Festival elicits mixed emotions
This weekend, nearly 15,000 people will be making Salmo, a town of 1,200, their home for a few days.
The annual music festival, Shambhala, begins Thursday, but local businesses have been preparing for months. Connie Stavast, manager at The Salmo Pump gas station, says they start preparing for the weekend well in advance of the festivities.
“It’s a small town and it is a big weekend,” she said. “We start prepping in May. That is when we start really focusing on the products and doing our bigger orders.”
Part of the preparation is looking at sales from the previous years to predict how much stock to order for the event and even hiring some extra staff that may seem out of place at a gas station.
“What we generally do is see what our sales were the previous year and then we order the appropriate amount for that and then a little extra,” said Stavast. “We hire more staff and we hire security.”
Stavast says Shambhala is the biggest weekend for sales and helps The Salmo Pump throughout the rest of the year.
“Basically, it carries us through the winter,” she said. “There is nothing really here and Shambhala is the big thing.”
Although it is the biggest weekend for The Salmo Pump, Stavast isn’t sad when it is over.
“We look forward to see it come and we look forward to seeing it go,” she said with a laugh.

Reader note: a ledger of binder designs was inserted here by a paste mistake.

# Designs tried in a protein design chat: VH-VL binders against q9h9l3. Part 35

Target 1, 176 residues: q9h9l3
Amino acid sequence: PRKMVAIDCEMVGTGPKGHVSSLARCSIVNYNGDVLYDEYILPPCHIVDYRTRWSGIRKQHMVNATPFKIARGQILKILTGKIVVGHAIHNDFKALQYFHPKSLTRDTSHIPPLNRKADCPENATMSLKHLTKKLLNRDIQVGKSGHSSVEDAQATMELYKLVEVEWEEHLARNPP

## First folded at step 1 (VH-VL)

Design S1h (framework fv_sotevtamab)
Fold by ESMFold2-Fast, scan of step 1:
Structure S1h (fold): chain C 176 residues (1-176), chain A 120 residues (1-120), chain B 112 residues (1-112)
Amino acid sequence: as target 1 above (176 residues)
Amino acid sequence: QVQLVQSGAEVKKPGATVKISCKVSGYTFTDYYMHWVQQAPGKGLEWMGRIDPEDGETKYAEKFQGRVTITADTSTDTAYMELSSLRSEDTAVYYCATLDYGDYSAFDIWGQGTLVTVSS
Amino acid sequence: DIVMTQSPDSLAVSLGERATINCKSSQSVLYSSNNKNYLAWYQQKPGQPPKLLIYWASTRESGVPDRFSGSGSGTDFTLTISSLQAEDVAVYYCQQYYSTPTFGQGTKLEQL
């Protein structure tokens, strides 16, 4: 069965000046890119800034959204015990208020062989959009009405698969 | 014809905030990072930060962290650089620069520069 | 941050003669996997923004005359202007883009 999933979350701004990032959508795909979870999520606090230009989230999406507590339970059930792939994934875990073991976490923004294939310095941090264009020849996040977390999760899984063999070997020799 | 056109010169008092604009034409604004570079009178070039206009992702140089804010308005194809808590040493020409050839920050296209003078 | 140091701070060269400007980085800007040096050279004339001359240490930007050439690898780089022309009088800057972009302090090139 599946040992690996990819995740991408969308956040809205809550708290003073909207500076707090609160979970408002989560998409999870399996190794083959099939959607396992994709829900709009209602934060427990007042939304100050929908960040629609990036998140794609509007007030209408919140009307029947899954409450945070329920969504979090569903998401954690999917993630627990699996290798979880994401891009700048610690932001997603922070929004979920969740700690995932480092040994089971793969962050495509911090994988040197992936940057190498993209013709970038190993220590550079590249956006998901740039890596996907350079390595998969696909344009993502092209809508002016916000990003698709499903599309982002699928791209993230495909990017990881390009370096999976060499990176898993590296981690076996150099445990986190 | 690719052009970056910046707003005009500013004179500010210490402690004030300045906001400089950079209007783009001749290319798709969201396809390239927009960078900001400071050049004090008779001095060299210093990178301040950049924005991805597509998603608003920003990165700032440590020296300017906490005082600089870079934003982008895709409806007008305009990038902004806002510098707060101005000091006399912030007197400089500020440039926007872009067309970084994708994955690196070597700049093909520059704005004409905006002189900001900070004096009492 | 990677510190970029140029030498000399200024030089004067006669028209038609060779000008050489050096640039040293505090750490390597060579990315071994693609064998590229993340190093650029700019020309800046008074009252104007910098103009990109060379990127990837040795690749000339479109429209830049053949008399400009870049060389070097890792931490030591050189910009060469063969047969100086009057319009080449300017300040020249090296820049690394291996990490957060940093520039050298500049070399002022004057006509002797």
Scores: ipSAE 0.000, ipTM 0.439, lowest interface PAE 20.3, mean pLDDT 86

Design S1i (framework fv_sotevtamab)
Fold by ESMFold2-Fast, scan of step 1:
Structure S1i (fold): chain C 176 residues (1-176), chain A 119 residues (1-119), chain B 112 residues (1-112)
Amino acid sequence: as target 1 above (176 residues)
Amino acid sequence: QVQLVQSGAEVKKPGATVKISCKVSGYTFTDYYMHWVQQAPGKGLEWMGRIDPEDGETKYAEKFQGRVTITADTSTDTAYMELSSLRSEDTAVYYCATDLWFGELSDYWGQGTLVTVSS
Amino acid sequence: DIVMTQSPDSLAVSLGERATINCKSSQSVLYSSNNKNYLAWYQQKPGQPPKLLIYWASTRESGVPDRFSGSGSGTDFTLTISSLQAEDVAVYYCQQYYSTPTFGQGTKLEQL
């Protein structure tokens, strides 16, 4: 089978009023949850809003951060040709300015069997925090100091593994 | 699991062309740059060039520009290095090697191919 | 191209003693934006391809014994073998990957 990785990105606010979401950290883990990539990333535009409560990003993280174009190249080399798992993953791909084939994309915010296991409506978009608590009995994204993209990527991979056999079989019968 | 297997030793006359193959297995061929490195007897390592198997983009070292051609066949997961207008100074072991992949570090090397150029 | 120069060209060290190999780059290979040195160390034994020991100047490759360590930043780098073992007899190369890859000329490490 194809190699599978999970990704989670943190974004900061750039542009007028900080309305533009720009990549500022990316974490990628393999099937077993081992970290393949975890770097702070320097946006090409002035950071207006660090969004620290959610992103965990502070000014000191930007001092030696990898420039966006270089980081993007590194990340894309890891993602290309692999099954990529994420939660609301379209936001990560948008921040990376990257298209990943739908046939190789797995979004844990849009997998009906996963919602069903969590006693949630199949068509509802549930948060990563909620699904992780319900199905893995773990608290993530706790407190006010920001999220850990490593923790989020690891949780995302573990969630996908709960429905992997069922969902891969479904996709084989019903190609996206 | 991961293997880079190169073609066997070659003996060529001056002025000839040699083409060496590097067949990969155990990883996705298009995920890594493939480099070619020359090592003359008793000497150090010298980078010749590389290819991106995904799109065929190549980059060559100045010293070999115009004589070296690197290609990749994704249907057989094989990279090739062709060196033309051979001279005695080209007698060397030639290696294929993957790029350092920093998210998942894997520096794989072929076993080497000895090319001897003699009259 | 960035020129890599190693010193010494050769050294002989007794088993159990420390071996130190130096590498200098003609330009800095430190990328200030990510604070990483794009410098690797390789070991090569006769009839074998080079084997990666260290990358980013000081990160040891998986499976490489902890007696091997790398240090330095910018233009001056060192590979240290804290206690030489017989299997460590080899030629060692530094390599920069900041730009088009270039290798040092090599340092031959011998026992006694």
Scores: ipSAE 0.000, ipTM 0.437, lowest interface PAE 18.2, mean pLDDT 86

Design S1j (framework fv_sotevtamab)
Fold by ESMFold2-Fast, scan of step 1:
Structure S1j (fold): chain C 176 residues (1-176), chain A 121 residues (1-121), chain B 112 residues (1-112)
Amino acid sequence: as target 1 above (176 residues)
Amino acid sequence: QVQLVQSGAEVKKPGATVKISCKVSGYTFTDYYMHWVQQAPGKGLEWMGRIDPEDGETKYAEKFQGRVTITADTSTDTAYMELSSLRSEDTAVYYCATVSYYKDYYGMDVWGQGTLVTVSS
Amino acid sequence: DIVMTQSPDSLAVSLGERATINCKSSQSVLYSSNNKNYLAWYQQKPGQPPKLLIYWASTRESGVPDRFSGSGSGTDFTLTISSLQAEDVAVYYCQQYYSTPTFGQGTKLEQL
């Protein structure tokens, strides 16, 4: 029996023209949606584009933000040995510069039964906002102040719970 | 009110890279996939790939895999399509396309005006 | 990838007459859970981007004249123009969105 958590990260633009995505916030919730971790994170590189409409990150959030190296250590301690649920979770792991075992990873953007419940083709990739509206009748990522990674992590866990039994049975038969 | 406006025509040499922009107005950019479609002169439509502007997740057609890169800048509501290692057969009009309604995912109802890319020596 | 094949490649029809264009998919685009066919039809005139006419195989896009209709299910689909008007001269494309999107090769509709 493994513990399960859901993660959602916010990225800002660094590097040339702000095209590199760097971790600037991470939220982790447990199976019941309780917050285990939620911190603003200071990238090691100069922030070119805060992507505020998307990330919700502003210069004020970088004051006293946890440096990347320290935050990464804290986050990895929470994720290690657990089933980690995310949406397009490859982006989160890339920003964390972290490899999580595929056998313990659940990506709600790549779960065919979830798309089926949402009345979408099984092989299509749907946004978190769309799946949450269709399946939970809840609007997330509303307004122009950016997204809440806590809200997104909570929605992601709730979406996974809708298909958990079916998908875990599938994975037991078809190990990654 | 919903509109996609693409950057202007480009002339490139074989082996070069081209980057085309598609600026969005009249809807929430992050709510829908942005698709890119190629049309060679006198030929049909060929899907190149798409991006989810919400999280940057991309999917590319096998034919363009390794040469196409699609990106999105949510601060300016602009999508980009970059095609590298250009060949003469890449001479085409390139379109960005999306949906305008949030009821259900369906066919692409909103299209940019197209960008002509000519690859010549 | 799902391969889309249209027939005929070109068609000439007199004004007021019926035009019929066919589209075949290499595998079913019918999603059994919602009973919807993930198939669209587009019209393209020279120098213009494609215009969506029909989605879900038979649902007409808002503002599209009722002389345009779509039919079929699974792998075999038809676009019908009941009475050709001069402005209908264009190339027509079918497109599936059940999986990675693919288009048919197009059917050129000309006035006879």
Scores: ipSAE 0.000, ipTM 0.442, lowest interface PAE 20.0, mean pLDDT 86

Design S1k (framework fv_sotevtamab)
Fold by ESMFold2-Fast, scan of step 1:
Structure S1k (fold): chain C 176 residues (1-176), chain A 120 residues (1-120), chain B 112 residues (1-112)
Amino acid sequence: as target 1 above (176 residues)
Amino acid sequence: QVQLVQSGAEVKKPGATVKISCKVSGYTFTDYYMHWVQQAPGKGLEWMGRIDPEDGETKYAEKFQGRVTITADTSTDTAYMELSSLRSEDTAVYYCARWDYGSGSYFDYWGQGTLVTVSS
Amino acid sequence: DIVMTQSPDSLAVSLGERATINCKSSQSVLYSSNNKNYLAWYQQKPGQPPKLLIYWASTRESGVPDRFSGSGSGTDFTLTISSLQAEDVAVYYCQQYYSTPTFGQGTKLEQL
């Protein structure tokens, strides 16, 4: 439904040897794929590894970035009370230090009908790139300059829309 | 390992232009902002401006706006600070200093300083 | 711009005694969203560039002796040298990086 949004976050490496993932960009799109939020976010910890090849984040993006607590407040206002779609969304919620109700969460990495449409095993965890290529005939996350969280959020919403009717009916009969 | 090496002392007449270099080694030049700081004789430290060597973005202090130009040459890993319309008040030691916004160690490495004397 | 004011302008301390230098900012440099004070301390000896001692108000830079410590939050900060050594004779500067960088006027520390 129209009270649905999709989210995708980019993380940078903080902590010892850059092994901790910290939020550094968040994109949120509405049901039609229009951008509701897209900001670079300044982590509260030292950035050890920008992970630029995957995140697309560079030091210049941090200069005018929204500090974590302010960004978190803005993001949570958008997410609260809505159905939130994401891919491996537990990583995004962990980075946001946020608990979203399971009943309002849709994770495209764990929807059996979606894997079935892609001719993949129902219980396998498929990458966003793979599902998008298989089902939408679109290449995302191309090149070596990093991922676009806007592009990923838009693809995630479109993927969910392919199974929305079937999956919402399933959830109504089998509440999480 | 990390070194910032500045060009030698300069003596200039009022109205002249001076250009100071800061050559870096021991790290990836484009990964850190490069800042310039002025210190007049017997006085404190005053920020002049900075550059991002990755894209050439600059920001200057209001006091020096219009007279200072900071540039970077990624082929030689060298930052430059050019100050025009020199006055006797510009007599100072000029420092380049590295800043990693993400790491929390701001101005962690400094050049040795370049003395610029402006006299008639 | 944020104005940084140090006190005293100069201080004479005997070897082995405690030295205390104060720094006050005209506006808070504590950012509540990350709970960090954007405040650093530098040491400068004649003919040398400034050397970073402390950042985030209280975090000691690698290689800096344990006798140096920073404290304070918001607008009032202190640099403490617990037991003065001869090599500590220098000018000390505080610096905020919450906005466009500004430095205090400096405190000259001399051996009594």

The Mayor of Salmo, Ann Henderson, agrees that Shambhala is good for local business, but not so good for Salmo’s infrastructure.
“It is not going anywhere, so we might as well embrace it,” she said about the festival. “It affects our public works. Where normally, garbage cans are emptied once a week and now we often have to empty them three times a day.”
One aspect of the festival that irks Henderson is the stress on the ambulance service and the local RCMP. She says it would be better if Shambhala would help with the stress on public services.
“I’ve had people that were injured in an accident and they were put on the back burner because the ambulances were coming in so fast with drug overdoses,” she said. “People who were genuinely injured, not of their own choice, were not being looked after. The use of our ambulance system and our police system is, I feel, something they should pay for.”
According to Shambhala organizers, the festival has donated $5,000 to the Kootenay Boundary Regional Hospital to assist this year and they have doctors and nurses on site during the event.
Henderson says the festival crowds have changed over the years, and so have festival organizers.
“They are an Ltd. company now, so they have definitely incorporated and it is more business-like,” she said the week before the festival. “I understand they are under new management now and they are not communicating with us. There was a lot more camaraderie and communication before and now that isn’t happening.”
Shambhala runs from Aug. 6 to 11.